Daring food, outrageous costumes and 10,000 people will descend on Hokitika this weekend for the 24th Wildfoods Festival.
The festival peaked in 2003, when 22,500 people poured through the gates at Cass Square and a further 5000 partied downtown. Numbers were subsequently capped at almost half that.
Organiser Mike Keenan is a little nostalgic for the "buzz'' of those heady days, but says times have changed and numbers have settled around the more manageable 10,000 mark.
''(Ticket sales) have really taken off in the last two weeks,'' Mr Keenan said.
The sun normally shines on Wildfoods, and the forecast again is for sunshine.
The menu is as varied as ever, with the wholesome (wild pork sausages), the indulgent (strawberries and ice-cream), the different (Hungarian bread puffs) and the downright scary (eyeballs).
However, rabbit is off the menu, despite an abundance of them on the West Coast this summer. Despite their best efforts, they could not find a meat inspector who would do rabbit.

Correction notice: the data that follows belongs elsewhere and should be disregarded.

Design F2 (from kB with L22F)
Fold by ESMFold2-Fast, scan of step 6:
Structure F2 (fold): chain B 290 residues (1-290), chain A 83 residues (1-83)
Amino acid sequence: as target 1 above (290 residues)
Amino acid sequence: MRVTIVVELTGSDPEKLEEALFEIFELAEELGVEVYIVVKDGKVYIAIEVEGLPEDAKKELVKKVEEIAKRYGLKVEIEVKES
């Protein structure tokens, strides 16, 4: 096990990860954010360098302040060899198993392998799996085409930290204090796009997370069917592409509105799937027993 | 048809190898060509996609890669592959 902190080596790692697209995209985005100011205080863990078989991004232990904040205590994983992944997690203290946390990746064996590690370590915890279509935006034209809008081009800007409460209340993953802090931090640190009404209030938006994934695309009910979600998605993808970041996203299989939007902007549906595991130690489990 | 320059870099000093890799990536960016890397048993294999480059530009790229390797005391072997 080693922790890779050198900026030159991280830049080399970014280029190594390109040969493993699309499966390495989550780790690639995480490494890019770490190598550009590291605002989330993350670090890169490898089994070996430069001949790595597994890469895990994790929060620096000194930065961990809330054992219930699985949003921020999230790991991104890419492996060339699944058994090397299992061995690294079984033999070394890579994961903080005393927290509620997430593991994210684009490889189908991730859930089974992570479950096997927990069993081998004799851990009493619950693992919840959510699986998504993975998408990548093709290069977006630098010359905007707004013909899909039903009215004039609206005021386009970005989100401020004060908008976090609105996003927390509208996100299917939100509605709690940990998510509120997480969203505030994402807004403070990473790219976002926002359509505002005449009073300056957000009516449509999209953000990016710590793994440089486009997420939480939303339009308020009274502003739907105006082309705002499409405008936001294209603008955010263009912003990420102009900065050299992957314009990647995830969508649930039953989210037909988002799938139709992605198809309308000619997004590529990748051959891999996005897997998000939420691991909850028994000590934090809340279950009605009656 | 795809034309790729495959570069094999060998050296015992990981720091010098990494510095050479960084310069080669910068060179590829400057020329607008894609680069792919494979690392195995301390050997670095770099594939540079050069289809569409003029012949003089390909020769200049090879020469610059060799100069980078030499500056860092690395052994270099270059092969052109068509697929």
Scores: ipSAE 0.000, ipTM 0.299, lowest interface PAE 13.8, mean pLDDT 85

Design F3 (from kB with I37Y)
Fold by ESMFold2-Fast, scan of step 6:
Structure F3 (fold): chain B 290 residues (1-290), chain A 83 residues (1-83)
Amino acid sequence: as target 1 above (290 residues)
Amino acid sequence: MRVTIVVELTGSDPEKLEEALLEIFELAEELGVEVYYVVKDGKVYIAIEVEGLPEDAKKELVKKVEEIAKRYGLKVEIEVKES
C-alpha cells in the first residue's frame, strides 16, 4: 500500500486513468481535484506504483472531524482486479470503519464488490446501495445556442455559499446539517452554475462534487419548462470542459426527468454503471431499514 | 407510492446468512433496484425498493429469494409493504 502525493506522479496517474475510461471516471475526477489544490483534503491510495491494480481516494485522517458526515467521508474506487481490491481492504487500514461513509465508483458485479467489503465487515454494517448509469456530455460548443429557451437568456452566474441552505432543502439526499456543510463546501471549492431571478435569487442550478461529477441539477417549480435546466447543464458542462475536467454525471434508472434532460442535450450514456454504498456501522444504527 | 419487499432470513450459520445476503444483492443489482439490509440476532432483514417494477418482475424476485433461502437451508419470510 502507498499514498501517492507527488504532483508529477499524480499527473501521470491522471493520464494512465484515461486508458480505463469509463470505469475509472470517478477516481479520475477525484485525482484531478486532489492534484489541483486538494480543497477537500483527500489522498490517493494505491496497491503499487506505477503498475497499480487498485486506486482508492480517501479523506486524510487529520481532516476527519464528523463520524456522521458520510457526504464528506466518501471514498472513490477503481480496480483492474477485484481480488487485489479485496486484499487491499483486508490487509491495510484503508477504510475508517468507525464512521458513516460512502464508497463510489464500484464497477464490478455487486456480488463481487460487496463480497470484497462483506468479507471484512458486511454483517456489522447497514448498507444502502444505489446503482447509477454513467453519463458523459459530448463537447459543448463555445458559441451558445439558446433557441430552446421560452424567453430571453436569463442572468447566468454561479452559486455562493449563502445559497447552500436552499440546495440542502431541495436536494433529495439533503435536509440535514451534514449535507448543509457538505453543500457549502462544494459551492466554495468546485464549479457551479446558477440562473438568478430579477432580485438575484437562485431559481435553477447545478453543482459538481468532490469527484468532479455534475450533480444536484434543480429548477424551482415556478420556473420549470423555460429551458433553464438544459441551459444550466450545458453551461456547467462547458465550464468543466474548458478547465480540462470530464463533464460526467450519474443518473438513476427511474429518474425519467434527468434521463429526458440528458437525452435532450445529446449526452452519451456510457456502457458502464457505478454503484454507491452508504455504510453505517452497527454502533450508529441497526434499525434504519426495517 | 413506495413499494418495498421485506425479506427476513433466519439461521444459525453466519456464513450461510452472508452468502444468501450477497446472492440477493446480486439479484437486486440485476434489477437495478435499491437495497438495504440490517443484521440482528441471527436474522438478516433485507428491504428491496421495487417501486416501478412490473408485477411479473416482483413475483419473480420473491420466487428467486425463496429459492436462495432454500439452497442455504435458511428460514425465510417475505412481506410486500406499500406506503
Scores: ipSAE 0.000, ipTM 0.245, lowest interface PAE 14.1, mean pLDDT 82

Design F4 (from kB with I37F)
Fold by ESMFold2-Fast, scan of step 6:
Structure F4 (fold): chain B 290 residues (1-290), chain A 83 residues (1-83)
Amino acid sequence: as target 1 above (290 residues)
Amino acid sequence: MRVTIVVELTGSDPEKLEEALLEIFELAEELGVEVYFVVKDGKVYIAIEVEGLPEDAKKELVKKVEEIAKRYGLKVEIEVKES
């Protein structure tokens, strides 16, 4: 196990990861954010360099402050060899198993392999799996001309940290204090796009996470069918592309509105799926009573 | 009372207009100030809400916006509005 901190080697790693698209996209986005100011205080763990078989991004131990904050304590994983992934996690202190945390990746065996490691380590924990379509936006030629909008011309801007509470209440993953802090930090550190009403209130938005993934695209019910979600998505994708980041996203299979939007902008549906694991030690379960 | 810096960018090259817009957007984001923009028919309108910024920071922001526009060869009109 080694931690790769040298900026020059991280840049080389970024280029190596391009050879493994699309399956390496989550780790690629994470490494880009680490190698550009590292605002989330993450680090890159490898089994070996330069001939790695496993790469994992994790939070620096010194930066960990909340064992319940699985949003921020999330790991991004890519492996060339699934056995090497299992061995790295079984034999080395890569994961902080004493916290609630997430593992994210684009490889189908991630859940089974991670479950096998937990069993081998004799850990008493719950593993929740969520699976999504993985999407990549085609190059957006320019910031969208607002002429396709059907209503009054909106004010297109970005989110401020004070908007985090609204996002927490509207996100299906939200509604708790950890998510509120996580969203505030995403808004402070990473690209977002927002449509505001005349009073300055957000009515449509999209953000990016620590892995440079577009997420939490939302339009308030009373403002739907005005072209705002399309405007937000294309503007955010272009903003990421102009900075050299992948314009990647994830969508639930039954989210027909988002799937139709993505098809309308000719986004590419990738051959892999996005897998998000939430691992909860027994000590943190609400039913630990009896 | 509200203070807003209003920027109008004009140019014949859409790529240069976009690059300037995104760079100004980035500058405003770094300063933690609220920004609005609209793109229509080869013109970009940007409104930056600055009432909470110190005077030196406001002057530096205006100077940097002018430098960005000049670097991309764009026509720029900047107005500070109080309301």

Mr Keenan said a tightening of the food rules had seen the biggest changes to the festival since its launch. When Wildfoods started 24 years ago, "there was no such thing as MAF''.
"People could actually go to the mussel bed, or put a line out and catch themselves a shark, and put it on the menu. DOC culled goats. And back in 2003 (when numbers peaked) we didn't have the same liquor attitudes.''
The number of people attending in fancy dress has now become a major part of the festival, like the Rugby Sevens. Reflecting this, organisers have put a $1000 prize up for the best dressed.
There is also entertainment to suit a mixed audience, including two New Zealand's Got Talent finalists, Dudley Fairbass and Evan Sinton.
RNZAF aerobatic stunt team the Red Checkers are back for the first time since 2007, giving festival-goers something exhilarating to crane their necks at.
After a popular Friday night concert, West Coast-Tasman MP Damien O'Connor will officially open the festival at 10am on Saturday, followed by another concert that night.By Laura Mills of the Greymouth Star